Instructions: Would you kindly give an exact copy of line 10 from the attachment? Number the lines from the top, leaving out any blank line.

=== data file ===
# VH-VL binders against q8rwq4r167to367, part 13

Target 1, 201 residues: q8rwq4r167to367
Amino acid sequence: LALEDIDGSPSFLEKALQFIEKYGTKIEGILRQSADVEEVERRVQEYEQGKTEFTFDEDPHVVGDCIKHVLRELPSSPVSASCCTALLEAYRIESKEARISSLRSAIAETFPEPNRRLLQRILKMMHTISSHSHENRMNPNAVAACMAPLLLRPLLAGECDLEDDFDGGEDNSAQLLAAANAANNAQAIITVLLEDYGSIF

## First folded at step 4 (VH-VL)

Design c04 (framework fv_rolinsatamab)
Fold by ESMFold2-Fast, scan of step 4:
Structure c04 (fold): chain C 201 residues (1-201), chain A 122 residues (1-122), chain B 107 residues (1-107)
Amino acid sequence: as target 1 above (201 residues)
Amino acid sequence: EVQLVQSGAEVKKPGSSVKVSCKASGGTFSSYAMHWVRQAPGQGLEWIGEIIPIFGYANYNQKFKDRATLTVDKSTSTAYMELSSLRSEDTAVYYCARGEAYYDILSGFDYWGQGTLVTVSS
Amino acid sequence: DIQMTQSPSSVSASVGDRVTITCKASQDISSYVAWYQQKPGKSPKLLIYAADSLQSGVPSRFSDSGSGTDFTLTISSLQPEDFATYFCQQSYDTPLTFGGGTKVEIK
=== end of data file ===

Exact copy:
Amino acid sequence: DIQMTQSPSSVSASVGDRVTITCKASQDISSYVAWYQQKPGKSPKLLIYAADSLQSGVPSRFSDSGSGTDFTLTISSLQPEDFATYFCQQSYDTPLTFGGGTKVEIK